Wikipedia has come under fire from an old politico because his (obscure) biography insinuated that he was involved in the assassinations of the Kennedys. He uses his experience as an opportunity to argue for laws that would effective centralize publication on the Internet in order to combat libel and slander. I think this is relevant to Kevin Carson's recent post about "P2P: New Economic Paradigm?"

I'm not familiar with any mutualist theory on slander and libel, but I have two thoughts on the issue:
  1. Violence is not necessary to combat slander/libel. A thinking population and an effective correction system should be enough, but some sort of ostracism may also be in order.
  2. This obsession with slander and libel seems to reflect the world view of the powerful and the centralizers. They want to develop a global reputation, and have the ability to forcefully protect that reputation even among people who they have never met and are far outside of their social circle.
Anyway, there are some good comments on Slashdot, especially this one from "penguin-collective"
Do you make a habit out of believing accusations against people without evidence? How naive can you be?

The problem isn't with the Wikipedia. The Wikipedia is completely honest about what it is.

The problem is that people like Seigenthaler...need to grow up...and stop nurturing the illusion that publication is some kind of quality control. Start using your head and start asking for evidence, for whatever claims you hear.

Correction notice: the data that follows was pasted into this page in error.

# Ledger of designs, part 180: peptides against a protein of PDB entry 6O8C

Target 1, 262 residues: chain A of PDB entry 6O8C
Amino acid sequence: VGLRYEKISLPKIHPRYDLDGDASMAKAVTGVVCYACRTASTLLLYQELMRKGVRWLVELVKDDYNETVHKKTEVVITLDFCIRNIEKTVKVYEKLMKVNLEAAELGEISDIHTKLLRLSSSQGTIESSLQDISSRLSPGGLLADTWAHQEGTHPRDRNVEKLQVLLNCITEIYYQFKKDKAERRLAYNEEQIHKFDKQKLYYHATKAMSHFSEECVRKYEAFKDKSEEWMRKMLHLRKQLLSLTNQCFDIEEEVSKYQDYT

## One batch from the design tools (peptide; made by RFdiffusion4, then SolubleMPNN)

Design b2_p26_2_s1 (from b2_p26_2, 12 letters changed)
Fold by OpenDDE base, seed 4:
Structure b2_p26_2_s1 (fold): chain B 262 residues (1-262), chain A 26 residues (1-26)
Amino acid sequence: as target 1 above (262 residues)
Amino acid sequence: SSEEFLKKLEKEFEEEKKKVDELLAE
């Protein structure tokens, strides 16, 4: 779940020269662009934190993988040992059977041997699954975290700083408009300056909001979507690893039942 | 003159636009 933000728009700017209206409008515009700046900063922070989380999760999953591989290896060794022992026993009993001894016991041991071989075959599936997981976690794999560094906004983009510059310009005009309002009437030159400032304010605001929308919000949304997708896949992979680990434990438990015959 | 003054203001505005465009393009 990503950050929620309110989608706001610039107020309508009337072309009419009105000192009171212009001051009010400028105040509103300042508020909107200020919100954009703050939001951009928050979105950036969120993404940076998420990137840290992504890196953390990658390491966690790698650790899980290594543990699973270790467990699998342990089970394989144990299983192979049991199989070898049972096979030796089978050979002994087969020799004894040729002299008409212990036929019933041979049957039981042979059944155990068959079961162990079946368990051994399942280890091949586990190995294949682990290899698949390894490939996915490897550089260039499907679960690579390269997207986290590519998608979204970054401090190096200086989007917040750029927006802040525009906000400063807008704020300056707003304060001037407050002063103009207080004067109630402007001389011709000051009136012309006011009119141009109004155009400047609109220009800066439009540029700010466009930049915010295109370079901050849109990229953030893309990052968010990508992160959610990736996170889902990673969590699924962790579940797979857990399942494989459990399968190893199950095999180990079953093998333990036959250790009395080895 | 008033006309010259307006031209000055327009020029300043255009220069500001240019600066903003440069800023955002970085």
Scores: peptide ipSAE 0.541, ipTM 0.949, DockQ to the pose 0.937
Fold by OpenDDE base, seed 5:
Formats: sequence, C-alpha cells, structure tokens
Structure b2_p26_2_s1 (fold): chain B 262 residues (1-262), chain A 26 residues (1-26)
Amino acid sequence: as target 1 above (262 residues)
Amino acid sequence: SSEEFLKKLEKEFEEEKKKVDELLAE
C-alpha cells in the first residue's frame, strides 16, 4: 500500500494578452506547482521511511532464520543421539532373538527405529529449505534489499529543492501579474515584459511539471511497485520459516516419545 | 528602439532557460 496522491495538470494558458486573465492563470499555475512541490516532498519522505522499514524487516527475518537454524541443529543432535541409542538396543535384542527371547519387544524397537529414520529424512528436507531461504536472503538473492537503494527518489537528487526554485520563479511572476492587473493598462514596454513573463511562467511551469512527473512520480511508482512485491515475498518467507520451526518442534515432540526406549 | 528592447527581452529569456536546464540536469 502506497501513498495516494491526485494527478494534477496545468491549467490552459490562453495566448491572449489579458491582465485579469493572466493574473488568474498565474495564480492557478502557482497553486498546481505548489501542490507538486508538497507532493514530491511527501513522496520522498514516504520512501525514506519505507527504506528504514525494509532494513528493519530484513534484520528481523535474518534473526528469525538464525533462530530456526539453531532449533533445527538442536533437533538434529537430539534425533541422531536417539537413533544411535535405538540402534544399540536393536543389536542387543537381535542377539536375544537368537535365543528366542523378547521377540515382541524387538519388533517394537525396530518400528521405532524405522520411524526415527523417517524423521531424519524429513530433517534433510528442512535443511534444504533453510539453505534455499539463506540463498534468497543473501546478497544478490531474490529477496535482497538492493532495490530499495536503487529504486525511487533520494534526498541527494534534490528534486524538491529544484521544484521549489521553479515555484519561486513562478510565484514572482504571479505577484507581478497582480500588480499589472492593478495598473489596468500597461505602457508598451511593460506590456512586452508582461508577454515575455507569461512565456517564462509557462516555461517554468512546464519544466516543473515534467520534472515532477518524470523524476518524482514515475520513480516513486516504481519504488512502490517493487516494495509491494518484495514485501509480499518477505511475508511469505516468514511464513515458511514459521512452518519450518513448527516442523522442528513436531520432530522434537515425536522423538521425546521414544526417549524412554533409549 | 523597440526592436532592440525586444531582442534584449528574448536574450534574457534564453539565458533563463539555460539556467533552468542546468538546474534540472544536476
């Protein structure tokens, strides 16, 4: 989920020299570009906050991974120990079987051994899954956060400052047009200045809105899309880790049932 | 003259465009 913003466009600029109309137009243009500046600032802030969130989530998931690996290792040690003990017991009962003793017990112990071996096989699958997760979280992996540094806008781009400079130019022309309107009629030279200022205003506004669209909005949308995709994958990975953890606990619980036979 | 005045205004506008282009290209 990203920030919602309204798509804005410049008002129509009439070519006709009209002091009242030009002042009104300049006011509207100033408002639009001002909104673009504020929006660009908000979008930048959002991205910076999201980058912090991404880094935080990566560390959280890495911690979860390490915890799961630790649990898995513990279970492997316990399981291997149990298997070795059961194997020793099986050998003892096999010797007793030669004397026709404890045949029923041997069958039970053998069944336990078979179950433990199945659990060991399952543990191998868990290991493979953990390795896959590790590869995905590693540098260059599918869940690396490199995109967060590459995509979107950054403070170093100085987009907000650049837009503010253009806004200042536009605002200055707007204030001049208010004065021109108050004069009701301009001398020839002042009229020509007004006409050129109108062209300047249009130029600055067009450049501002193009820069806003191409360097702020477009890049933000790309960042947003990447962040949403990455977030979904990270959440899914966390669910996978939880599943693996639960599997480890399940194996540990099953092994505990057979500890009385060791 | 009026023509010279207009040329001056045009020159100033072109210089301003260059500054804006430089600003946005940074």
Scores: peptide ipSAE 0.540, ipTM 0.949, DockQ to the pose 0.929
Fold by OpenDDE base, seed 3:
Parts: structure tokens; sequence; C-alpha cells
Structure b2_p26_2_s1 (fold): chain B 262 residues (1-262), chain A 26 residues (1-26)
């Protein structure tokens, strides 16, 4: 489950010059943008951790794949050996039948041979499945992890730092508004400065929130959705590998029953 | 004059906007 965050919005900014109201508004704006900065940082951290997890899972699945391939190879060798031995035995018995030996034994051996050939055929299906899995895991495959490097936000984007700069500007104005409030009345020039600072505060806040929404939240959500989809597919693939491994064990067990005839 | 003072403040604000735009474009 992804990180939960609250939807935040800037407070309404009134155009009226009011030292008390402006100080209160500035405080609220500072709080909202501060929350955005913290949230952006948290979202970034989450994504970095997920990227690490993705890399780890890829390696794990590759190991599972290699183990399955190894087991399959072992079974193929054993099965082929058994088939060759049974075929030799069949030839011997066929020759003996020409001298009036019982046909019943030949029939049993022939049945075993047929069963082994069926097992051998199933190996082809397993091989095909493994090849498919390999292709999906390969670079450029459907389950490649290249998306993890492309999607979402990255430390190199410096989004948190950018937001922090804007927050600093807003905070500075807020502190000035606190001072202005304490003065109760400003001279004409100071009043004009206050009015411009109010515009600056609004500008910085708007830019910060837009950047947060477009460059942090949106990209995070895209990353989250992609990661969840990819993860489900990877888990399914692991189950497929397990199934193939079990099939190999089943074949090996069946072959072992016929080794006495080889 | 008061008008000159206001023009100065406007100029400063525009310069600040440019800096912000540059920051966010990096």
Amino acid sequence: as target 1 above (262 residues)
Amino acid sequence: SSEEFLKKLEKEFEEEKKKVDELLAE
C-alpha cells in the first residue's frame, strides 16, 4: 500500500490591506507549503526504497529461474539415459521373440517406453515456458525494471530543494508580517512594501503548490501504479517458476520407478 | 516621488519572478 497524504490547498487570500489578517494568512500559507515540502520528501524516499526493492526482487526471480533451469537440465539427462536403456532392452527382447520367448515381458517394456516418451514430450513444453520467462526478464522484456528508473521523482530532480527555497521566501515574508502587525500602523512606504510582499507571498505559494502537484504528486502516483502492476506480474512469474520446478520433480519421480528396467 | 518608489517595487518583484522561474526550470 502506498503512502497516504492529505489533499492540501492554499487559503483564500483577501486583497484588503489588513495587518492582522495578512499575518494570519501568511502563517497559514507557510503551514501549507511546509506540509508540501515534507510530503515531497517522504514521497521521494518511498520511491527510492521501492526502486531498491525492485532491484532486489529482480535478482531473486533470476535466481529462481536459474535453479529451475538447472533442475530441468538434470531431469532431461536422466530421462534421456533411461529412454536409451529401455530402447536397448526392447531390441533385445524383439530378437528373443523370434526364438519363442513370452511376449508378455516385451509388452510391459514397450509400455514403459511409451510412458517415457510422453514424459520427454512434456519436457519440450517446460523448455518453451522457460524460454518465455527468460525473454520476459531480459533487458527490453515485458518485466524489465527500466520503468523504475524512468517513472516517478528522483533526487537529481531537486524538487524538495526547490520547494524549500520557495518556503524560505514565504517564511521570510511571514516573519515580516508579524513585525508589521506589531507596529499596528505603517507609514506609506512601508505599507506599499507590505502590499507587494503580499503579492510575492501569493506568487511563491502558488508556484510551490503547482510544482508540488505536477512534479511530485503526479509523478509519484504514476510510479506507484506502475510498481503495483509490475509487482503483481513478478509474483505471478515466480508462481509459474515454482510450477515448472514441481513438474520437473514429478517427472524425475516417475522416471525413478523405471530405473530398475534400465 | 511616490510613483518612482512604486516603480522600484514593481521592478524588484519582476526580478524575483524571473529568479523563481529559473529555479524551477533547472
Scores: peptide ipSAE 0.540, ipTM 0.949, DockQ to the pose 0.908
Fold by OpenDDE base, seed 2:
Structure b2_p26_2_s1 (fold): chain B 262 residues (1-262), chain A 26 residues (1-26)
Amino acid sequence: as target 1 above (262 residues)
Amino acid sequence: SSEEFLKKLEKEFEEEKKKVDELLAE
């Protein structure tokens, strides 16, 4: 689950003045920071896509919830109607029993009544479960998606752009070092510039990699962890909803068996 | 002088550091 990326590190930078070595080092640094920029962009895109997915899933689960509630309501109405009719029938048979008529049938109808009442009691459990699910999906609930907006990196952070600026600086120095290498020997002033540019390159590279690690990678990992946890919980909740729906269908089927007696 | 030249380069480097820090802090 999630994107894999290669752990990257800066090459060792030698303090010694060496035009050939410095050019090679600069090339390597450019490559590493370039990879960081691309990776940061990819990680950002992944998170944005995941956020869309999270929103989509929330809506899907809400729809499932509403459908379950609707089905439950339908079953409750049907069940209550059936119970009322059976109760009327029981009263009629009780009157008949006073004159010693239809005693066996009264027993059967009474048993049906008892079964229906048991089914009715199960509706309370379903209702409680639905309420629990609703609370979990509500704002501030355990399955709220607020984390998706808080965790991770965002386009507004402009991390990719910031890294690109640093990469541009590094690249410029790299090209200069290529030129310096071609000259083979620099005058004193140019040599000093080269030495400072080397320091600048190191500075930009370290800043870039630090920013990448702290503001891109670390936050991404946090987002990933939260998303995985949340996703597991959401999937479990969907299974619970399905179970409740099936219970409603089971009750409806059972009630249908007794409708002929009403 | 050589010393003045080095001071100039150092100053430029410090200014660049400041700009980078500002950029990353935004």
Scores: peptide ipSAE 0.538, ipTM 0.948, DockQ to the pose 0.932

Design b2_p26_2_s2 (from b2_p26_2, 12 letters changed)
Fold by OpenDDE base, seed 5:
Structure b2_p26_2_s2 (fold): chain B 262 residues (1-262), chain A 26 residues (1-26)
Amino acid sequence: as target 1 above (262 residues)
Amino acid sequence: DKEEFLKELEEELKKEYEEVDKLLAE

As for Mr. Seigenthaler and his little problem: the Wikipedia provides the means for him to correct those issues he feels inaccurate. If the original author is still around, they can hash it out on the discussion page. Maybe one side or the other will provide some evidence to support the accusation or the defense. That's all there's to it. But, as he told us, he isn't interested in correcting the information, he is interested in dragging the original author in front of a court, and I'm sorry, that kind of powerplay just doesn't work anymore in the 21st century.


Environmental Economics: Dam Lies, Fish and Politics (and more)

Here are a couple of links to the Environmental Economics blog, reporting on distortion of environmental information by the government in order to support favored special interest groups.

This is just another instance that demonstrates the fundamental corruption of government and its inability/unwillingness to fairly consider costs and benefits in its policy decisions.

Environmental Economics: Dam Lies, Fish and Politics

Biased Analysis of Clean Air Proposals by the EPA?


Marginal Revolution: Nick Szabo's blog (traits of successful institutions)

Marginal Revolution: Nick Szabo's blog

A pointer to Nick Szabo's work, which focuses on the traits of successful institutions. The above link includes a brief description of the topics Szabo has worked on, along with links to his large collection of works.

Perhaps this would be helpful to anyone interested in developing a theory of mutualist organizational structure.